A minimum of 3 credits at the 500 level, which 3 credits must be selected from the following list:

  • EEFE 531 Microeconometrics I (3 credits)
  • EEFE 530 Microeconometrics II (3 credits)
  • ENNEC 541 Economics of Energy and the Environment (3 credits)

Candidacy Examination

A candidacy examination will be administered by the EEFE Exam Committee each year in the second half of May or the first half of June. The candidacy exam will typically be taken at the end of the student's first year in the Ph.D. program. It must be taken no later than 18 months after entering the Ph.D. program. Students may petition the Exam Committee to defer the exam but in no case will a student be permitted to defer beyond the end of the third semester, excluding summer.

Successful completion of the candidacy exam admits the student to Ph.D. candidacy. Students must also meet the English language competency requirements to be admitted to candidacy.

English Competency

Competency in the English language in all forms of expression is essential for progress in graduate study and is required by Graduate Council. The EEFE Graduate Committee assesses each entering student's English language competency as part of the admissions process. The Graduate Committee may require an entering Ph.D. student to take an exam to better determine his/her English language competency. If a student fails the exam, the Exam Committee will present a remediation plan to the student and the EEFE Graduate Committee. This remediation plan may require the student to take appropriate courses or instruction. Upon completion of the recommended remediation plan, the student will be required to retake the English competency exam. If the student fails the retake exam, she or he will be dropped from the Ph.D. program.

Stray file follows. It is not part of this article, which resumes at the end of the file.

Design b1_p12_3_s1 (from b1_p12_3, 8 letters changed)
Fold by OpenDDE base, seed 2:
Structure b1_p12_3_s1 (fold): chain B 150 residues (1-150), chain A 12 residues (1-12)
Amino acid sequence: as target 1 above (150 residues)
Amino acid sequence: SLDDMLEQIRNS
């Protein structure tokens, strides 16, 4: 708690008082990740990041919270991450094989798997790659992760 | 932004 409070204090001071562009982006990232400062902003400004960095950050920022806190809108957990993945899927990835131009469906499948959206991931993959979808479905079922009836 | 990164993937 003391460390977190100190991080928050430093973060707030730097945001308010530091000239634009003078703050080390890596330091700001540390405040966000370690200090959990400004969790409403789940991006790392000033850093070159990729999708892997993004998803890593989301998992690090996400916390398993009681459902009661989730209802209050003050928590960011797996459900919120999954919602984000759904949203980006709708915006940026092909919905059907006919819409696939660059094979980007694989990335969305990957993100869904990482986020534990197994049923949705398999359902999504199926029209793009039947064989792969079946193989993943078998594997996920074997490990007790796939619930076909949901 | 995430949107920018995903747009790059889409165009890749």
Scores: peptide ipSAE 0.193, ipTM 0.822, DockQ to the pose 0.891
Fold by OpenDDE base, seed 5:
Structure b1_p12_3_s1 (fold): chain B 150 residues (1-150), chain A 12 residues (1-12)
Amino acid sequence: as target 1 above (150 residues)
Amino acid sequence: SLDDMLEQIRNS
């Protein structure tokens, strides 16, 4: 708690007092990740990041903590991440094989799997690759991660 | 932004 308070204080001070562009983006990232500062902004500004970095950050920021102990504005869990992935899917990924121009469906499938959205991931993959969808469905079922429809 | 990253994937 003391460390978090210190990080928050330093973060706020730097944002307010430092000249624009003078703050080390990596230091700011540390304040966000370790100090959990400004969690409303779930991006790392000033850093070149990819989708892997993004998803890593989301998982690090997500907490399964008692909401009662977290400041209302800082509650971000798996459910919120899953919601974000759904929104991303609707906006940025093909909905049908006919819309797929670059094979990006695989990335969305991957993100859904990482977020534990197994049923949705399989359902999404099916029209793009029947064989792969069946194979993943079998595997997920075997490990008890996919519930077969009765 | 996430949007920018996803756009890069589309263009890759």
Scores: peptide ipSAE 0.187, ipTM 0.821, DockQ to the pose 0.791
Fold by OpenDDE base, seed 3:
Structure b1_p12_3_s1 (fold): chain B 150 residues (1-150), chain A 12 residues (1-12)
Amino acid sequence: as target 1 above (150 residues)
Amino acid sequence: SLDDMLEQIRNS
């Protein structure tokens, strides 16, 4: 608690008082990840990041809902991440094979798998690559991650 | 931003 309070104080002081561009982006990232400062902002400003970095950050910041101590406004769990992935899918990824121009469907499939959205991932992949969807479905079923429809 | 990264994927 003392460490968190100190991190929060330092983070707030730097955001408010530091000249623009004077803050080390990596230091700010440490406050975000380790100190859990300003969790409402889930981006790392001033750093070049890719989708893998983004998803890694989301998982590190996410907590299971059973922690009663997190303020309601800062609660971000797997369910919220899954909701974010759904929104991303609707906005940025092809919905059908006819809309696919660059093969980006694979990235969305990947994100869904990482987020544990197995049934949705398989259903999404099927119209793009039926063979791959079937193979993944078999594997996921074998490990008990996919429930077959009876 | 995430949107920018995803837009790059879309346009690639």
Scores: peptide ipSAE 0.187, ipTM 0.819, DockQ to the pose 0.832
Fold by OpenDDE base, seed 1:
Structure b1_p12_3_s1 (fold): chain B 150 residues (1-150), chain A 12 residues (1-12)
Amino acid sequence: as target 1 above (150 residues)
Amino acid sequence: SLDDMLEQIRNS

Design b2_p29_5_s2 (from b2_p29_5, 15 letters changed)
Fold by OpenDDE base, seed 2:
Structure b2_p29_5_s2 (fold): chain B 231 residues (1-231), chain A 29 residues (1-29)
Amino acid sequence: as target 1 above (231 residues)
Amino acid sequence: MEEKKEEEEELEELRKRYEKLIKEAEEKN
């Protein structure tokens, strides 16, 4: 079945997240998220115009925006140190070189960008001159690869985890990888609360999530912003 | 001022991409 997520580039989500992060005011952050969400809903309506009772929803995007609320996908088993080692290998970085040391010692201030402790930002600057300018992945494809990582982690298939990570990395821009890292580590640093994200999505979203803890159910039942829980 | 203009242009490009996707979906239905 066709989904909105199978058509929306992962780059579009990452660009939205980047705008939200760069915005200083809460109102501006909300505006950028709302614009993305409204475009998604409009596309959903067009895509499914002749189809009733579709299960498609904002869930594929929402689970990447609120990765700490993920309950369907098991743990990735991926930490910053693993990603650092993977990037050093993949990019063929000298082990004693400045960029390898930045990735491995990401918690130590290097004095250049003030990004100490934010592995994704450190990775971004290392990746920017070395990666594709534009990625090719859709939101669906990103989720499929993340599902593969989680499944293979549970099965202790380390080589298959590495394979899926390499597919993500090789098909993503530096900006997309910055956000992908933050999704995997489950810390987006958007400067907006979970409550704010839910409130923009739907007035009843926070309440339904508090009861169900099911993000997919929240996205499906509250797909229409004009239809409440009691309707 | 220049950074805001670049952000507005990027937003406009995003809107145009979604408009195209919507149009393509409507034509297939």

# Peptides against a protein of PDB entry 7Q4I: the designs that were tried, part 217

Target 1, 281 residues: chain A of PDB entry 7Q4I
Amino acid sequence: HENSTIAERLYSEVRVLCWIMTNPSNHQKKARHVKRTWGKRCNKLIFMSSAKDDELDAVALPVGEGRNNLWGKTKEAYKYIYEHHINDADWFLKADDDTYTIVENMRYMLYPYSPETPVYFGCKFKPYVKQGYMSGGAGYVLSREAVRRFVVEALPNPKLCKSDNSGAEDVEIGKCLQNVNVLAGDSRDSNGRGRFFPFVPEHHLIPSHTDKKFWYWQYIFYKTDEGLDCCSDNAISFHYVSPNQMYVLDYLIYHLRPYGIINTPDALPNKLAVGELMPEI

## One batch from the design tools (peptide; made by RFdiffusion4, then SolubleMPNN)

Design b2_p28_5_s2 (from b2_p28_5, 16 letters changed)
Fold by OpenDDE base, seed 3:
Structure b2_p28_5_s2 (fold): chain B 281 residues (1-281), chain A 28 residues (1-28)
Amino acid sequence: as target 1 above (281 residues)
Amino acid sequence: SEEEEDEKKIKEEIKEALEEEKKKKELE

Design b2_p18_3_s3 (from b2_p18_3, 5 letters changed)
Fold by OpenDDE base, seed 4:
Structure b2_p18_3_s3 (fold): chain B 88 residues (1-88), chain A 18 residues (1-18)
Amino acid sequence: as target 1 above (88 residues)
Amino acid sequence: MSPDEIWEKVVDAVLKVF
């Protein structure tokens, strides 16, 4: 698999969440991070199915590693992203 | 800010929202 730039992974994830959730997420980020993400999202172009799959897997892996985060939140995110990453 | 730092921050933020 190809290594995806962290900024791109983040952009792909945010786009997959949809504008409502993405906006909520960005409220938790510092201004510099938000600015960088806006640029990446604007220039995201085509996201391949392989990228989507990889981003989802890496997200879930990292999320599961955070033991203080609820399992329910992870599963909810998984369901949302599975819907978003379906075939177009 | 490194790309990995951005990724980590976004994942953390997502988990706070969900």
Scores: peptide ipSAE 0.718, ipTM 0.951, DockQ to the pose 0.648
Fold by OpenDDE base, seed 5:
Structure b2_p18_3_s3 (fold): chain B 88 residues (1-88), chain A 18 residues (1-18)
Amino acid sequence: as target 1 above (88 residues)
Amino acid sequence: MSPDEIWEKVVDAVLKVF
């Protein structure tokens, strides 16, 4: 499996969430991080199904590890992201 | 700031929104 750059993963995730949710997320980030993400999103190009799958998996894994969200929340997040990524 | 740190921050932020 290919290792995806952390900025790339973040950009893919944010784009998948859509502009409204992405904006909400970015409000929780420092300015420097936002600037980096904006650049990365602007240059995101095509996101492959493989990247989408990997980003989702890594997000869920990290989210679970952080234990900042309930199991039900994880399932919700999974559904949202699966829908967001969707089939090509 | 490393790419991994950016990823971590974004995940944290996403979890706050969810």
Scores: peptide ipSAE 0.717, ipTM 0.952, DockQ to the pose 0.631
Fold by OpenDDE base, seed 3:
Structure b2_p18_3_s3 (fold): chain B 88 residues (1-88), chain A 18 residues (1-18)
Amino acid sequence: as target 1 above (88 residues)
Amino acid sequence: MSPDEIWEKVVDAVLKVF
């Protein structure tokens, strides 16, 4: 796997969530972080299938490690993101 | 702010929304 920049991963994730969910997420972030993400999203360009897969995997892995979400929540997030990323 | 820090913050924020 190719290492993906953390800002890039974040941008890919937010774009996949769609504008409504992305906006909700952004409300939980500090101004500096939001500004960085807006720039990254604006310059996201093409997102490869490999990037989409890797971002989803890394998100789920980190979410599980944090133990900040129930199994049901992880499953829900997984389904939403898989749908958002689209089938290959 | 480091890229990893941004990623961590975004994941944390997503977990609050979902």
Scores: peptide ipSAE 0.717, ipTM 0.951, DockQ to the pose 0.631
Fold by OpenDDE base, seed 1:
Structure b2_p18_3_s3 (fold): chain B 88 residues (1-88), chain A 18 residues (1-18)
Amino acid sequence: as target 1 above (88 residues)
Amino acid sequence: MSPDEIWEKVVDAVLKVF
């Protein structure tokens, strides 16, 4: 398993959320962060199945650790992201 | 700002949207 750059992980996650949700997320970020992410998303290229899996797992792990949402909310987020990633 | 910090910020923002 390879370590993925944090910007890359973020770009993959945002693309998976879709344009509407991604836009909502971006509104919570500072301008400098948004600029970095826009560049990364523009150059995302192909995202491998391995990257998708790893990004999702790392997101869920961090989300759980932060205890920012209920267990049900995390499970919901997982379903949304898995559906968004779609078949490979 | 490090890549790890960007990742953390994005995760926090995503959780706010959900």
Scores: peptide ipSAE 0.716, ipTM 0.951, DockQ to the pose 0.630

Second Year Paper

Under the direction of an EEFE faculty adviser, Ph.D. students are required to submit an original research manuscript at the conclusion of the Spring semester of the second year, and to present the findings of the research to the EEFE faculty in a seminar in the Fall Semester of the third year. The paper and presentation are intended to develop and demonstrate students' ability to identify research questions, conduct appropriate theoretical and/or empirical analyses to address these questions, and effectively present research findings in written and verbal forms appropriate for scholarly publication and presentation. The manuscript must address a question of scholarly significance in economics, ideally in the student's major field of specialization.